Federal and state tax laws reward conservation donors who protect public values like clean water, scenic views and wildlife habitat. This makes land protection surprisingly affordable. When a donation of land or a conservation easement provides permanent conservation benefits, the donation may be considered for generous and unique income tax benefits.
Iowa income tax credit
If you have Iowa income and are protecting land in Iowa, the Iowa Charitable Conservation Contribution Tax Credit may benefit you. You may be able to receive a tax credit of:
- Up to 50% of the fair market value of the real property interest that you donate, up to a maximum $100,000 tax credit per donation, plus
- a “carry-forward” of up to 20 years to help you receive your full tax credit even if your income is relatively low.
Federal income tax deduction for land donations
The value of your donation of land may be claimed as a qualified charitable contribution. This applies to various kinds of land donation, including:
Federal income tax deduction for conservation easements
Landowners who permanently protect private land with a conservation easement may deduct the value of your donation with broader terms:
- Deducting up to 50 percent of the donor’s annual adjusted gross income (compared to 30% for most charitable gifts) — or for qualifying farmers and ranchers, up to 100 percent of income
- A “carry-forward” of up to 15 years
More about conservation easement deductions.
***Federal Tax Law Changes
Changes to the tax laws in 2018 have effected federal deductibility of donations when used in conjunction with the Iowa Conservation Tax Credit. The new federal rules require the federal deduction be reduced by the amount claimed for a state tax credit. As an example, a gift value of $200,000, would result in $100,000 state tax credit and qualify for $100,000 in federal tax deductions. And for another example, a gift value of $300,000 would result in $100,000 state tax credit (capped at $100,000) and $200,000 in federal deduction. There are additional nuisances that may be applicable depending on the gift and so donors are HIGHLY encouraged to discuss the tax impact with their tax preparer.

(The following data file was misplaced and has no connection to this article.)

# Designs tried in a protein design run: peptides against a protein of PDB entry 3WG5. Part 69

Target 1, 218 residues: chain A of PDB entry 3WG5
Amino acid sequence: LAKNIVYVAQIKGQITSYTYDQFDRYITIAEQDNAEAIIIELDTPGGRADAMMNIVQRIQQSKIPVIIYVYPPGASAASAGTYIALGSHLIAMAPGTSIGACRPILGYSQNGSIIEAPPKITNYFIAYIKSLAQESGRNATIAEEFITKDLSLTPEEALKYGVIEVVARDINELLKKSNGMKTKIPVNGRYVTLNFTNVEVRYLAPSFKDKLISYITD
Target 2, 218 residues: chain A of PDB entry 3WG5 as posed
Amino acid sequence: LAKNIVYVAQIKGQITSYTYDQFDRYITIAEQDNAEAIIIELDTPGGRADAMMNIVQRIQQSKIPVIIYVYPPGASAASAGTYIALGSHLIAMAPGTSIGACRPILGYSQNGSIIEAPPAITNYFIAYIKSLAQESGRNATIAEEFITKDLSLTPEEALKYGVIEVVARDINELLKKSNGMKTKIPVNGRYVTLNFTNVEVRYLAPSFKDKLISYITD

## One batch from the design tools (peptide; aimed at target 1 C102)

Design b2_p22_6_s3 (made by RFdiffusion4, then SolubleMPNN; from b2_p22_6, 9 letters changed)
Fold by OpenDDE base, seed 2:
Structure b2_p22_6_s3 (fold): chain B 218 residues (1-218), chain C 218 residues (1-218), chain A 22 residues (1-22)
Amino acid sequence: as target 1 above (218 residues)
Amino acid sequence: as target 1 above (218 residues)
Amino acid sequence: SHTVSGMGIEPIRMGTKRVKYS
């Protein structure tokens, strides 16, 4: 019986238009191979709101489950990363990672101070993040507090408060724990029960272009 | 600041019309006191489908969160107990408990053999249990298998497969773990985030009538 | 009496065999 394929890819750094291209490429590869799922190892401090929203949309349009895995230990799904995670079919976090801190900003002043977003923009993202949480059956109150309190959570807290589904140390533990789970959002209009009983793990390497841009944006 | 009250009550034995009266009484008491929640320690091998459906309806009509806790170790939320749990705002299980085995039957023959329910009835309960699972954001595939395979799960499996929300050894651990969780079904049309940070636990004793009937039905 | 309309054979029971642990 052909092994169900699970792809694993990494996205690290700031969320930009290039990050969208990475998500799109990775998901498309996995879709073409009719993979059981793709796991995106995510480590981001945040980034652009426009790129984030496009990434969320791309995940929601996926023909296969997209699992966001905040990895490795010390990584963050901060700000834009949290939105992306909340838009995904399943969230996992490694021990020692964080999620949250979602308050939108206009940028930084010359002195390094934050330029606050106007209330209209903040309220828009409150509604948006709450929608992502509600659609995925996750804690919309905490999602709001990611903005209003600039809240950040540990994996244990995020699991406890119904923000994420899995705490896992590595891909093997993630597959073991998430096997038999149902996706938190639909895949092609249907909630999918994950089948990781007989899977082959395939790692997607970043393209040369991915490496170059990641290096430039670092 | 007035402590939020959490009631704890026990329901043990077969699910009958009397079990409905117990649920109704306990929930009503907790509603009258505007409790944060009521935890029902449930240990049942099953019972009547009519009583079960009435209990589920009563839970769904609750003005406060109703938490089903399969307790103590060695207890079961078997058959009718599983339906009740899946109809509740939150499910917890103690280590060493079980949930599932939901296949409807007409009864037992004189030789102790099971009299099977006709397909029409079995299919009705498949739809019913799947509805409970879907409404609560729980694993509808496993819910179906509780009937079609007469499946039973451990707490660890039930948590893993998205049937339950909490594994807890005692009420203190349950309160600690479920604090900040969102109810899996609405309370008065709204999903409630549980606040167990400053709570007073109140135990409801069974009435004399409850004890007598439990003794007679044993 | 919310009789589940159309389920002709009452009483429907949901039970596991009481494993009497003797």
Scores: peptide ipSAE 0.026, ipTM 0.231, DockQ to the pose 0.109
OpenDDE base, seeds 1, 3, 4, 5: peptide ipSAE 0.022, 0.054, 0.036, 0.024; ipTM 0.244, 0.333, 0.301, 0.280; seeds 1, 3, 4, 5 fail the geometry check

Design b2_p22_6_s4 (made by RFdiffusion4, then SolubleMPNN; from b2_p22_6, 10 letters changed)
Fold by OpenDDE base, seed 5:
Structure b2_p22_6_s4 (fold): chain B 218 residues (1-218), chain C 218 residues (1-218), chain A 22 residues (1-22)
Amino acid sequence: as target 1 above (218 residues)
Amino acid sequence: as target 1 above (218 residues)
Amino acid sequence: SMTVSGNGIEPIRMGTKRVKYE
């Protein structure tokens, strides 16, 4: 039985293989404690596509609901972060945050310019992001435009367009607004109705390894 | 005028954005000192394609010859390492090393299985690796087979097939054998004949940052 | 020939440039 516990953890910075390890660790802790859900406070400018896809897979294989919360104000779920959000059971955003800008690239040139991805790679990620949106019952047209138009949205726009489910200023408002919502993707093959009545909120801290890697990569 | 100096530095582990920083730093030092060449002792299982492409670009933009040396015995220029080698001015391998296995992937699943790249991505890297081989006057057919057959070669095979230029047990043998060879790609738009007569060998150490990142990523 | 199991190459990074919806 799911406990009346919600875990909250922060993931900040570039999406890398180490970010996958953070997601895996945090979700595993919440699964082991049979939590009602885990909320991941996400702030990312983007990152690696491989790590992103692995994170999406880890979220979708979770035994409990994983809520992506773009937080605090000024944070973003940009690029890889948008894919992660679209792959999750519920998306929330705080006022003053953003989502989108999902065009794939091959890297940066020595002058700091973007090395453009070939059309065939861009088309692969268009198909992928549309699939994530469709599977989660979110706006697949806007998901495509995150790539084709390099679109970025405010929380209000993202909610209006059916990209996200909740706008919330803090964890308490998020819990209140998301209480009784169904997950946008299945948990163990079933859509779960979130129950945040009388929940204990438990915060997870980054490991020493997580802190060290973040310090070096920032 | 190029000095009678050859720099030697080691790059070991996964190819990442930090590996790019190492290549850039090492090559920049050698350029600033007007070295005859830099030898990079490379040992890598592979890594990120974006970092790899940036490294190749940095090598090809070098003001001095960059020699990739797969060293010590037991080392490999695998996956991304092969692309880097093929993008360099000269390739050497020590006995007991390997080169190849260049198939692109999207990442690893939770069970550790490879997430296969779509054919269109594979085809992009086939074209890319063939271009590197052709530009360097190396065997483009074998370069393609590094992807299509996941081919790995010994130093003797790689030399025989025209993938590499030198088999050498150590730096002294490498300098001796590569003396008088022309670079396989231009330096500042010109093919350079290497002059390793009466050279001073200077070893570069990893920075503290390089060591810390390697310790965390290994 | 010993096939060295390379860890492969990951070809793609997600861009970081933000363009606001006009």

Talk with your adviser
A conversation with your tax adviser can help you make the most of tax benefits available to you. Talk with your tax adviser about issues like:
- How to time your gift for maximum financial advantage
- How to compare the tax benefits of other options vs. making a bequest of land. (Bequests offer great flexibility, but they provide no tax benefits during your lifetime.)
- How tax benefits can make a land donation or bargain sale more affordable. For example, landowners often discover that donating significant land value as part of a conservation sale can yield the same bottom-line return as a full-value sale.
Tax laws are complex and constantly changing. Always get professional advice when considering your options.
Determining your donated value and handling the filing accurately are key to receiving tax benefits.